If you book early enough, you should be able to select an upper or lower bunk (lower bunks are odd-numbered). If you have a lower bunk in kupe, you’ll have a bin under your bunk where you can store your luggage. My 55L backpack fit just perfectly – anything larger (or any type of suitcase) may have been tough. For the upper bunks, storage spaces are located adjacent to the bunks, extending over the hallways. It may be a bit of a hassle to get a big pack up there, but once it’s there, it’s pretty secure. Keep in mind that during the day, people from the upper bunks tend to hang out on the lower bunks. This can be great if you are looking to socialize or annoying if you’d prefer to stretch out and read a book or sleep.
Single sex compartments?
Many trains now offer single sex compartments, so if you are a single female traveling alone, this may be something you want to consider. I never bothered and while I typically shared my kupe compartment with at least one other male, I never felt uncomfortable (although on one occasion I did get really annoyed with two elderly men who just kept rambling on to me in Russian when I really just wanted to sleep).
What to pack
- Food: while you can buy snacks and drinks along the way in the dining car, from vendors roaming the hallways or from kiosks at station stops, you will likely save money and enjoy a better selection if you bring your own. Good options include dried fruit, nuts, sandwiches, crackers, chips and instant noodles or instant oatmeal (to be prepared with boiling water available from the samovars in each carriage).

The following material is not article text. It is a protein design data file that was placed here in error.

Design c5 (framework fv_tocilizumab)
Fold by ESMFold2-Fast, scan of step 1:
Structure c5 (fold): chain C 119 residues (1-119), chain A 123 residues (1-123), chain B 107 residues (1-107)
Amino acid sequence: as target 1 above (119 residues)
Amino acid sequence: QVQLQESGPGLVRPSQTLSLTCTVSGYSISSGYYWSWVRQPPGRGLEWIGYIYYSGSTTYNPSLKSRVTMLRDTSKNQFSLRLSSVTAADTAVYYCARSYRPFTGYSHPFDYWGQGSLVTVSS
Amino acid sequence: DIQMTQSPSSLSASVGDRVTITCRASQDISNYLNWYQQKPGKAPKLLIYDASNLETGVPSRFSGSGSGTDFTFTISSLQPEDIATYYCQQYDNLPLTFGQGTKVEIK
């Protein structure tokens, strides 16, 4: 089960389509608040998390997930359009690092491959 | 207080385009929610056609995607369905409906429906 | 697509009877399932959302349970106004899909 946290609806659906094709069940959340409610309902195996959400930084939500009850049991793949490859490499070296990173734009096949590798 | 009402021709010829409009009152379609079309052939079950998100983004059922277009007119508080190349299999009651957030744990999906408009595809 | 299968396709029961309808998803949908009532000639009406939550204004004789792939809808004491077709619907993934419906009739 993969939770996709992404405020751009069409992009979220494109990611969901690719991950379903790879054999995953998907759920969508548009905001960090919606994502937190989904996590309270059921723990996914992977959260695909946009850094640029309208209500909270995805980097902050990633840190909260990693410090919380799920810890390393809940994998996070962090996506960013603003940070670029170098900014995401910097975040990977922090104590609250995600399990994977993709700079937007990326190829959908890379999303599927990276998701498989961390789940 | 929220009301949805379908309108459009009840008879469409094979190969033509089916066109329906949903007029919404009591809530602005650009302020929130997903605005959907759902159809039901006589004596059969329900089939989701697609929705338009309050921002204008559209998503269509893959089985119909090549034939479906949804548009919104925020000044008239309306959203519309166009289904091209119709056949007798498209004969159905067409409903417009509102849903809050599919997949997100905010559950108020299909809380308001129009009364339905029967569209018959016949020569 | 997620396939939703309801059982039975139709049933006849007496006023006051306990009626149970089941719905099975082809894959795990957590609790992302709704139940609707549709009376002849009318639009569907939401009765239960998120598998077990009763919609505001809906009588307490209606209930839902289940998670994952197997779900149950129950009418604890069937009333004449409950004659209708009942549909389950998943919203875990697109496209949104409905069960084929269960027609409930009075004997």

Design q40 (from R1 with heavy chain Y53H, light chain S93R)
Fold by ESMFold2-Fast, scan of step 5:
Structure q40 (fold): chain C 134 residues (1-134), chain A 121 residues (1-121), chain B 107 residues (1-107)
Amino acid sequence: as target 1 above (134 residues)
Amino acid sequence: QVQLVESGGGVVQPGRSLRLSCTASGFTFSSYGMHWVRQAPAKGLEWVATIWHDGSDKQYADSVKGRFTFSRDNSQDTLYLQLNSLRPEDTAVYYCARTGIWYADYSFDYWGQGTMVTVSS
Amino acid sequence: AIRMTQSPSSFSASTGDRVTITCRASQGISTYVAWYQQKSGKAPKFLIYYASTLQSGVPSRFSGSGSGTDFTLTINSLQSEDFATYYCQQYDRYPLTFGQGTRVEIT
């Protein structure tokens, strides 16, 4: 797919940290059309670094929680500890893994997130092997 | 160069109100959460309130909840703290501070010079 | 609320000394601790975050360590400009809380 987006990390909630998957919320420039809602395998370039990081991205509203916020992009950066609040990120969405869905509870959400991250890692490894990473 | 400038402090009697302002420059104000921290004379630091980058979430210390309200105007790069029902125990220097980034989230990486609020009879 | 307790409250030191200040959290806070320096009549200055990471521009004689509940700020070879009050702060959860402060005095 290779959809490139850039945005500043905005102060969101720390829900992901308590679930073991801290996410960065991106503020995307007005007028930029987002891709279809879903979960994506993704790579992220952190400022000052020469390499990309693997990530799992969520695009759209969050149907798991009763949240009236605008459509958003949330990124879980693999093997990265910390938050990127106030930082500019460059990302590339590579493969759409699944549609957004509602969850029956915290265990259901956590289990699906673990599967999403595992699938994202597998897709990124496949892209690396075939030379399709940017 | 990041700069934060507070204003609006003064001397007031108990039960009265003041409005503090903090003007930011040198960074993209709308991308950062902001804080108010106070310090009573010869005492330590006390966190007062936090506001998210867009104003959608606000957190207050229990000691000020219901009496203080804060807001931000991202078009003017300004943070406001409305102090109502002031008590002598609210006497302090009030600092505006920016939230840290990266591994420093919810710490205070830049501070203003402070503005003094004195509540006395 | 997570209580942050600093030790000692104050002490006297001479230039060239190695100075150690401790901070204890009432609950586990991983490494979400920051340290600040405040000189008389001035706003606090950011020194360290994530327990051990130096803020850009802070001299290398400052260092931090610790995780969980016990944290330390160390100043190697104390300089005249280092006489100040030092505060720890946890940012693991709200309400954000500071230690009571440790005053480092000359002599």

- Comfortable clothing: shorts, sweatpants, tank tops and various forms of pajamas are all common. If you are traveling in the winter months, be prepared for it to be surprisingly hot. Most of my trains departed in the evening and people often changed clothes as soon as we left the station.
- Slippers or flip-flops/thongs: much easier to slip on than your shoes or boots each time you want to roam the halls.
- Toiletries: soap, toothbrush & toothpaste, baby wipes, deodorant. It’s also a good idea to bring some extra toilet paper. I found the toilets to generally be well-stocked, but every now and then they ran out.
- Entertainment: books, a Kindle, playing cards or anything else to keep you entertained for hours on end, especially if your bunkmates are less than sociable.
- Dishes: depending on the type of train and class of service, these may not be necessary, but it may be a good idea to bring your own coffee mug for tea/coffee and your own bowl and spoon for preparing noodles or oatmeal.
Most importantly, try to pack light as luggage space is limited. If you are carrying a large pack, put everything you need for the train in a separate bag so you can easily access it throughout the journey.